I just couldn't understand why Mother was interested in him. In every possible way, he was less likeable than me. He had a workman's accent and made noises while drinking his tea. I thought it might be the newspapers that she liked, so I invented some news of my own to read to her. I tried walking round with his pipe in my mouth, until he caught me. I even made noises while drinking tea, but Mother said I sounded horrible. It seemed to be connected with that unhealthy habit of sleeping together, so I spent a lot of time in their room, but I never saw anything unusual going on. In the end, I stopped trying. Perhaps it depended on being grown up and giving people rings. I would just have to wait to find out.

But I didn't want him to think he had won. One day I said, 'Mummy, do you know what I'm going to do when I grow up?'

'No, dear,' she replied. 'What?'

'I'm going to marry you,' I said quietly.

Father gave a great noisy laugh, but I knew he must be worried. And Mother was pleased. She was probably glad to know that, one day, Father's hold over her would be broken.

'Won't that be nice?' she said with a smile.

'It'll be very nice,' I said confidently. 'Because we're going to have lots and lots of babies.'

'That's right, dear,' she said calmly. 'I think we'll have one soon, and then you'll have someone to play with.'

I was really pleased about that. It showed that in spite of being in Father's power, she still considered my wishes. And anyway, it would show the Geneys that we could have a new baby too.

But the reality was very different. What a disaster it was! Sonny's arrival destroyed the peace of the whole house, and from the first moment, I disliked him. He was a difficult child, and demanded far too much attention. Mother was simply silly about him, and thought he was wonderful. As 'someone to play with' he was worse than useless. He slept all day, and I had to be quiet all the time to avoid waking him. It wasn't any longer a question of not waking Father - now it was 'Don't-wake-Sonny!' I couldn't understand why the child wouldn't sleep at the proper time, so whenever Mother's back was turned, I woke him.

One evening, when Father came in from work, I was playing trains in the front garden. I pretended I hadn't noticed him, and said loudly, 'If another damn baby comes into this house, I'm going to leave.'

Father stopped at once and looked at me.

'What's that you said?' he asked sternly.

'I was only talking to myself,' I replied quickly, a little afraid. 'It's private.'

He turned and went inside without a word. I intended it to be a serious warning, but its effect was quite different. Father started being nice to me. I could understand that, of course. Mother was quite sickening about Sonny. Even at mealtimes, she'd get up and look lovingly at him in his little bed, with a foolish smile, and tell Father to look too. He was polite about it, but he looked puzzled - you could see he didn't know what she was talking about. It was painful to see how silly Mother was. Father wasn't good-looking, but he had a fine intelligence. He knew that Sonny was nothing but trouble, and now he realized I knew that, too.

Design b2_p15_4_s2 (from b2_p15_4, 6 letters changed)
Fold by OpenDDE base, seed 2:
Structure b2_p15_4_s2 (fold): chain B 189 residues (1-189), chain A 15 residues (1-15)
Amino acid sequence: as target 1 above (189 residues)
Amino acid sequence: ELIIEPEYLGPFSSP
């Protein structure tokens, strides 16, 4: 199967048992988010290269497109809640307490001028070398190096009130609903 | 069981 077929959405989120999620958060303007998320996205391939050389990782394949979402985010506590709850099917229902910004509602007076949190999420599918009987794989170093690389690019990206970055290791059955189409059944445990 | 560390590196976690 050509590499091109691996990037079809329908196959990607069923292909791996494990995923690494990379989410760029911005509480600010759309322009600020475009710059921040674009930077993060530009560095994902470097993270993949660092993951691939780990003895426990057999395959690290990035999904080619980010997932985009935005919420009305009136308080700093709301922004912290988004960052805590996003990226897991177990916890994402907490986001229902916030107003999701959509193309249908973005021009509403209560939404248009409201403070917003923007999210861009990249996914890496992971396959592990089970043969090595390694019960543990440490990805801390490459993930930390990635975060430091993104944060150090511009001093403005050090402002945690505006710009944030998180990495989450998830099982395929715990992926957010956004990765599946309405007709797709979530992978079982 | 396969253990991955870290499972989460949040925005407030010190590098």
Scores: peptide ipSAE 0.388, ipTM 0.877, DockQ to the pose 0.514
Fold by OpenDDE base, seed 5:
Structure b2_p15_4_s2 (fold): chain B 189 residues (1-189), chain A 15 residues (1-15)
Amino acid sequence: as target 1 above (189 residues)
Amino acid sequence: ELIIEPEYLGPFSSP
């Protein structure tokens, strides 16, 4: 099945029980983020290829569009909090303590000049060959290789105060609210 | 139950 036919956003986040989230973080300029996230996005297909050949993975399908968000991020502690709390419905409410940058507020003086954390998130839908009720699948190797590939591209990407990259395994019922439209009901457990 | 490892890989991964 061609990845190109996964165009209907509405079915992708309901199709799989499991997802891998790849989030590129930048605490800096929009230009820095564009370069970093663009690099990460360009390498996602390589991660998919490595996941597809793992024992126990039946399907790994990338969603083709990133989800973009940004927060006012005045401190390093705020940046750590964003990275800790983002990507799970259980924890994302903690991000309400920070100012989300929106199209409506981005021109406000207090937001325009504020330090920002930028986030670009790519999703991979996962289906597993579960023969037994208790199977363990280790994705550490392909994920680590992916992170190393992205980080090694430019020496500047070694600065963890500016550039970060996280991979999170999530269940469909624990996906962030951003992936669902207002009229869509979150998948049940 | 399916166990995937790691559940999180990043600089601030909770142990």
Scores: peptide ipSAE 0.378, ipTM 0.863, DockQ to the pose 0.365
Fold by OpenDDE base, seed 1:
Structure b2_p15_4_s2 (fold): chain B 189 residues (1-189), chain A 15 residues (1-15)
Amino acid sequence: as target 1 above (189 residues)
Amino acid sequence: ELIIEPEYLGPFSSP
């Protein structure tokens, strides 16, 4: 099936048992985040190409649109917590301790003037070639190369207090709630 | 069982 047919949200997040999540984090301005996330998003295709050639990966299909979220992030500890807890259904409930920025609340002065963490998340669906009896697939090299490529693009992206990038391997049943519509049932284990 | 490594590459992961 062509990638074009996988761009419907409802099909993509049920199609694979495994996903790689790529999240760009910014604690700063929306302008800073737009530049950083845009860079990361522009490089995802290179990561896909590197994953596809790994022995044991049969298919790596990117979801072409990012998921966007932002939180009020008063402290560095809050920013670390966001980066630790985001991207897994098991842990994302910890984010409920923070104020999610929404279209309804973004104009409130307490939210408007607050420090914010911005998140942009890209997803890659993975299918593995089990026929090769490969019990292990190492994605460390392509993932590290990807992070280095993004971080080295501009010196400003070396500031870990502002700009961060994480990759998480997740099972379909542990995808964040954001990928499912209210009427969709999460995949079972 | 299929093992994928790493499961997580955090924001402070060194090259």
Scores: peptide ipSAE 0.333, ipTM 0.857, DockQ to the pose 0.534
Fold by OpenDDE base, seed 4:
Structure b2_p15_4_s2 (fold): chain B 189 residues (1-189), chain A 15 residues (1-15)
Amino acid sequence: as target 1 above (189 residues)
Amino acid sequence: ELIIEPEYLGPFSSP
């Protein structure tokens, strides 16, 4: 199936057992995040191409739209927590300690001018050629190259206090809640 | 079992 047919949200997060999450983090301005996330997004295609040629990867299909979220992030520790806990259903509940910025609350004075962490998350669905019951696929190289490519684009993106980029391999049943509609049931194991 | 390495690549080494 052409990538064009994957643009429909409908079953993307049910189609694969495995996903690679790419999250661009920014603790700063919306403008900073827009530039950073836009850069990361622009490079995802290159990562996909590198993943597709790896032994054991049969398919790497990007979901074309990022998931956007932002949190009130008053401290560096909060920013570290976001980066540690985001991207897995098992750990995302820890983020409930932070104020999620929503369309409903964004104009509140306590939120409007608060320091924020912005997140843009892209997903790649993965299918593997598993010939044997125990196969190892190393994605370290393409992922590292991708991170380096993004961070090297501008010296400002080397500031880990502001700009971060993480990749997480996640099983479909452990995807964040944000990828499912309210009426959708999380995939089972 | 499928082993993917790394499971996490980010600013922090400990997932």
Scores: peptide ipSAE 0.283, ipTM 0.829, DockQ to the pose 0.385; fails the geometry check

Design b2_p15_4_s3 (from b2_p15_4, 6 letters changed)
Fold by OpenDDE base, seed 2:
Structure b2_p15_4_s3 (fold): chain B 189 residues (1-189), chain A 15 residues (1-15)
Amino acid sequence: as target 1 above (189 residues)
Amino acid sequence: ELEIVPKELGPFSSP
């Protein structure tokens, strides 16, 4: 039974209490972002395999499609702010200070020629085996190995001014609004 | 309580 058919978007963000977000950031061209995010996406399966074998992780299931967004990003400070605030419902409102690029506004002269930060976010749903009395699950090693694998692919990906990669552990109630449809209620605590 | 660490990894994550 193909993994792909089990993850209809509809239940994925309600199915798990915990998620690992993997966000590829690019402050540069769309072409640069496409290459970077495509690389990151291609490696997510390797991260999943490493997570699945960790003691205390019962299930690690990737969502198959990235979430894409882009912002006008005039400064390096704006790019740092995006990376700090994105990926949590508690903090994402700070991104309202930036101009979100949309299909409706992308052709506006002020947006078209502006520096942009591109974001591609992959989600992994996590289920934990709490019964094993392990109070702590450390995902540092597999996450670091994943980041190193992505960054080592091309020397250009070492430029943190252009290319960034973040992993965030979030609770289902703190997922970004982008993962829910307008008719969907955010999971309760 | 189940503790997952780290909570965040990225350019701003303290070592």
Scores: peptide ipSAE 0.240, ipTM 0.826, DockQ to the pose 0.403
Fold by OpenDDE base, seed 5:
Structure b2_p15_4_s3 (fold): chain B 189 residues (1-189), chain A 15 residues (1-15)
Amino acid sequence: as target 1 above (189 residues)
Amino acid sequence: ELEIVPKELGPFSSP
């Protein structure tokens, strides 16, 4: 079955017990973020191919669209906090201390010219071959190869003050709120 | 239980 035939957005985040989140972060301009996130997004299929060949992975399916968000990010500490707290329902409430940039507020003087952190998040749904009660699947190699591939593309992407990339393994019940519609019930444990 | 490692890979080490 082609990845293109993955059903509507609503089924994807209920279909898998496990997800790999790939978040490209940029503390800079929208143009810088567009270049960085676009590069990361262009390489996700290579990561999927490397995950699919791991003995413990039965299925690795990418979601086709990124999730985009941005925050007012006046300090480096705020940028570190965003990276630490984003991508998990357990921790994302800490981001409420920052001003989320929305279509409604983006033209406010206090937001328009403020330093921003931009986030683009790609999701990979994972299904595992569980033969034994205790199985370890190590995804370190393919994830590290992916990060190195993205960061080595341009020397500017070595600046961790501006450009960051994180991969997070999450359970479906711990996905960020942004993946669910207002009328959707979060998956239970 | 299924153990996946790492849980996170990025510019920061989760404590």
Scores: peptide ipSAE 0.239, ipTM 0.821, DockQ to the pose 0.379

One night I woke with a start. There was someone beside me in my bed. For one wild moment I felt sure it must be Mother - she had understood what was best for her and left Father forever. But then I heard Sonny screaming in the next room, and Mother saying, 'It's all right, dear, it's all right, Mummy's here.' So I knew it wasn't her. It was Father. He was lying beside me, completely awake, breathing hard and angry as hell.

After a while, I realized what he was angry about. What had happened to me had just happened to him. He had pushed me out of the big bed, and now he himself had been pushed out. Mother had no consideration for anyone except that unpleasant child, Sonny I couldn't help feeling sorry for Father. I had been through it all myself, and even at that age, I was prepared to forgive and forget. I began to stroke his back and say, 'It's all right, dear, it's all right.' He didn't seem to like it much.

'Aren't you asleep either?' he said in an angry whisper.

'Ah, come on, put your arm around me, can't you?' I said, and he did, in a sort of way. Cautiously, I suppose, is how you'd describe it. He was very bony, but better than nothing.

At Christmas he made a big effort and bought me a really nice model railway.

- THE END -